Education Week - February 5, 2014 - (Page 1)

EDUCATIONWEEK VOL. 33, NO. 20 * FEBRUARY 5, 2014 AMERICAN EDUCATION'S NEWSPAPER OF RECORD * © 2014 Editorial Projects in Education * $4 BREAKING NEWS DAILY State Votes Could Sway K-12 Policy Campaigns Start in Earnest By Andrew Ujifusa State elections involving three dozen governors and more than 6,000 legislators this year could have major consequences for a variety of education policies, with the Common Core State Standards, school choice, collective bargaining, and early education among the topics most likely to get time in the spotlight and on the stump. In some states, the 2014 elections may prove pivotal for the fate of controversial education measures enacted as a result of Republicans' strong showing in 2010. The GOP took control of 12 additional state legislatures and six more governorships that year. SNOW DAY: Marshall Hahn parks his snowmobile at Warrod High School in northern Minnesota last week. Although the senior had no trouble getting to campus, recent bouts of very cold and snowy weather in many states have kept students out of school, often for days at a time. PAGE 6 DIGITAL DIRECTIONS Unfazed, Houston Embraces 1-to-1 Student Computing Texas District Is Hoping To Avoid Others' Missteps By Benjamin Herold Undeterred by high-profile problems experienced by other large school systems attempting to put digital devices in the hands of their students, the Houston Independent School District began distributing more than 18,000 laptop computers to high schools last month. Officials from the 210,000-student district point to several elements of their plan as reasons for optimism: Unlike the troubled iPad initiative in Los Angeles, for example, Houston will give students laptops instead of digital tablets; rely on "Web 2.0 tools" rather than a pre-loaded digital curriculum; and offer extensive training for students and staff members before the devices are deployed. Instead of paying for the leased devices with bonds, the Houston district will also fund its 1-to-1 program, dubbed PowerUp, with repurposed savings, operating dollars, and grant funds. The Houston initiative is the largest, but not the only, student computing effort in an urban district to take a significant step forward in recent weeks, a sign that districts may be overcoming the skittishness that emerged in the wake of PAGE 11> Teachers' Job Protections Debated As California Trial Gets Underway By Stephen Sawchuk Los Angeles When a teacher fails to meet even basic job duties yet remains in the classroom, is that the fault of byzantine laws governing teacher dismissal-or the failure of administrators to adhere to them? That's just one of the questions that emerged here during the first week of testimony in a sweeping lawsuit in Los Angeles County Superior Court that is challenging key dimensions of teachers' job protections and drawing national notice as a potential harbinger of similar challenges elsewhere. In Vergara v. California, filed in May 2012 on behalf of nine students and their families, the plaintiffs argue that five statutes governing teacher tenure, dismissal, and seniority in the Golden State violate students' equal-protection rights by making it too difficult to rid schools of "grossly ineffective" teachers. The suit names Gov. Jerry Brown, state Superintendent Tom Torlakson, and the state education department and school board as defendants. All California pupils are at risk, the plaintiffs contend, but minority students and those living in poverty are in reality the hardest hit. "These statutes work together in a kind of vicious cycle. The system harms students every day," Theodore J. Boutrous, a lawyer for the plaintiffs, said during his opening statement. The trial is the latest volley in a nationwide effort to reshape the fundamentals of the teaching profession. All but a handful of states are working to institute teacher-evaluation systems that include consideration of student learning. Efforts to that end have been unsuccessful so far in CaliPAGE 12> Eight-year-old Clara Campbell, right, a plaintiff, rests against her mother while Marcellus A. McRae, front left at the podium, a lawyer in the case, speaks at a press conference in Los Angeles to kick-start the trial in Vergara v. California. The lawsuit may be a harbinger of legal challenges in other states. The list of state elections includes 36 gubernatorial contests and legislative races in all but four states (Louisiana, Mississippi, New Jersey, and Virginia). There are also seven elections for state PAGE 22> New Tools Gauge Lessons' Fidelity To Common Core By Catherine Gewertz Arlington, Va. The 53 teachers gathered around tables here have been called to a new kind of jury duty. But they won't be deciding whether a fellow citizen is guilty of a crime: Their charge is to pass judgment on stacks of instructional materials. Amid papers and coffee cups, they pore over a 90-page curricular unit on constitutional freedoms. In Socratic rounds of discussion, they explore the high school unit from dozens of angles, looking for fidelity to the common core. How clearly does the unit state its purpose? Does it expect students to read texts that are rich and complex enough? Does it offer sufficient support for students who are struggling? Does it provide good, clear ways to assess how well students are learning as they go along? These teachers are trying to answer one of the most vexing questions in the age of common-core instruction: Which materials fully reflect the new standards for English/language arts and mathematics? They've come to this suburb of the nation's capital from more than 20 states to learn and practice a new rating system for lessons and units that PAGE 14> Nancy Pastor for Education Week Tim Gruber for Education Week 2014 ELECTIONS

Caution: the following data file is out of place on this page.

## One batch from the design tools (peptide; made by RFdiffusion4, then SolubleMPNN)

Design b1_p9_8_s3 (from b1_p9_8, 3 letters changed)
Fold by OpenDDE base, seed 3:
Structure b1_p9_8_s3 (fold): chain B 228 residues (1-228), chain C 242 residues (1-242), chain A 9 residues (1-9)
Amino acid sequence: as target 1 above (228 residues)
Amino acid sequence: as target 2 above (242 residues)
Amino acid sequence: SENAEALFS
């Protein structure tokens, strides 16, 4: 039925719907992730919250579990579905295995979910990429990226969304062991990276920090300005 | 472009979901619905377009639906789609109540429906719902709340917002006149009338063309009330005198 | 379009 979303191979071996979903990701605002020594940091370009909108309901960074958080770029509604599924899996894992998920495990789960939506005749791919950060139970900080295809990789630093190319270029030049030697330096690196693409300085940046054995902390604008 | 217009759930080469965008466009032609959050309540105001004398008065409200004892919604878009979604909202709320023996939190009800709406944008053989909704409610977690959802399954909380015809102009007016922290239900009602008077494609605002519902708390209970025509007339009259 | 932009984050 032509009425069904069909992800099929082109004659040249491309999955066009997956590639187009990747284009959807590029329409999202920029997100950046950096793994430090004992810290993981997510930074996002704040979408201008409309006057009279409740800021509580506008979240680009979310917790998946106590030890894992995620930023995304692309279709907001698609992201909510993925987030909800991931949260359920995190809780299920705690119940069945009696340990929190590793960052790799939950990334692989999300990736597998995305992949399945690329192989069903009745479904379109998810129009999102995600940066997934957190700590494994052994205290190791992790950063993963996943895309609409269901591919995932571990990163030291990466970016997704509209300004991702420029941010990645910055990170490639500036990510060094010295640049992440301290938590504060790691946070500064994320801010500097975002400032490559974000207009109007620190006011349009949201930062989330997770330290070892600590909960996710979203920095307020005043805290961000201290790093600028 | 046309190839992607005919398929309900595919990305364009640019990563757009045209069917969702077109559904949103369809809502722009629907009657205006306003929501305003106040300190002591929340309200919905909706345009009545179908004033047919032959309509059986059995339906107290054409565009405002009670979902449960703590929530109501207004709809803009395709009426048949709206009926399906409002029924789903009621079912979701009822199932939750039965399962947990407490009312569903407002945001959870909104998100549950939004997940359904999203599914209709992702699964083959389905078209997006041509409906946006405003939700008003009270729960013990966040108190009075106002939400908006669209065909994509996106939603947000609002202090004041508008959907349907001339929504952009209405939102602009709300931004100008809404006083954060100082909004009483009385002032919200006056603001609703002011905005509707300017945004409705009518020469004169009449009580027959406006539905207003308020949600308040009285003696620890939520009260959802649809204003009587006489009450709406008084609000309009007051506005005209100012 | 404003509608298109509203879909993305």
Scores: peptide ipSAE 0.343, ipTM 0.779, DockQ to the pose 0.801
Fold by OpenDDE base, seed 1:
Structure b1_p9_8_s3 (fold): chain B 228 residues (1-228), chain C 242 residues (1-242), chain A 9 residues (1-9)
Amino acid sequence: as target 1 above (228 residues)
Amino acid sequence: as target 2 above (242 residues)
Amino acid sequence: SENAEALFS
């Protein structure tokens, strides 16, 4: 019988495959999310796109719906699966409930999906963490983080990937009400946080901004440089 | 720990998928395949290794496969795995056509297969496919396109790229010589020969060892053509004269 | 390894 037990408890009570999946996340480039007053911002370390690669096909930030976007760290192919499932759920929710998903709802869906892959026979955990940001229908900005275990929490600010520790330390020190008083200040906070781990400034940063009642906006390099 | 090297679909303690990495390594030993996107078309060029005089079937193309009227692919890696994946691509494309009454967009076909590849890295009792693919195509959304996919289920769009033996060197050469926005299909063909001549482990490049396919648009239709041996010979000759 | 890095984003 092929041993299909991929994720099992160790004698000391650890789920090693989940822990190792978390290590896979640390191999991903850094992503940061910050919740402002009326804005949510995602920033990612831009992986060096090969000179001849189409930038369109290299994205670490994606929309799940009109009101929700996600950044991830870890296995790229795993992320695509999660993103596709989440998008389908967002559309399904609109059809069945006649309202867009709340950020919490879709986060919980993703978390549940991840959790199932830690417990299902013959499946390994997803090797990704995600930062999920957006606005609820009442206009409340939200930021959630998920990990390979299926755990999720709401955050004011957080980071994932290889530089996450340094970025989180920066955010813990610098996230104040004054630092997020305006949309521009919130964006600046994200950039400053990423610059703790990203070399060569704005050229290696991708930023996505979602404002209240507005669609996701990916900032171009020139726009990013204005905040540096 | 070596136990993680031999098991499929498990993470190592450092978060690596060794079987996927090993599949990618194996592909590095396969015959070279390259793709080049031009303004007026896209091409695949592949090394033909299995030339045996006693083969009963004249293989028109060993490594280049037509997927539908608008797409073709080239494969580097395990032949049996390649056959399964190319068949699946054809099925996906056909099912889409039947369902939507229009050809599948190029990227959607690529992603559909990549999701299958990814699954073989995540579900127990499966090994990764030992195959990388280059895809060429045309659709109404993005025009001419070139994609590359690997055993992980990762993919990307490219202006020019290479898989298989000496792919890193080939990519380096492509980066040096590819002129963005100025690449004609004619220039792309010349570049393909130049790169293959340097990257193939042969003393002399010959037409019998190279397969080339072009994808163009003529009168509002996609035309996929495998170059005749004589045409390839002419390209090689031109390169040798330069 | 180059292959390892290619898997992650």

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Education Week - February 5, 2014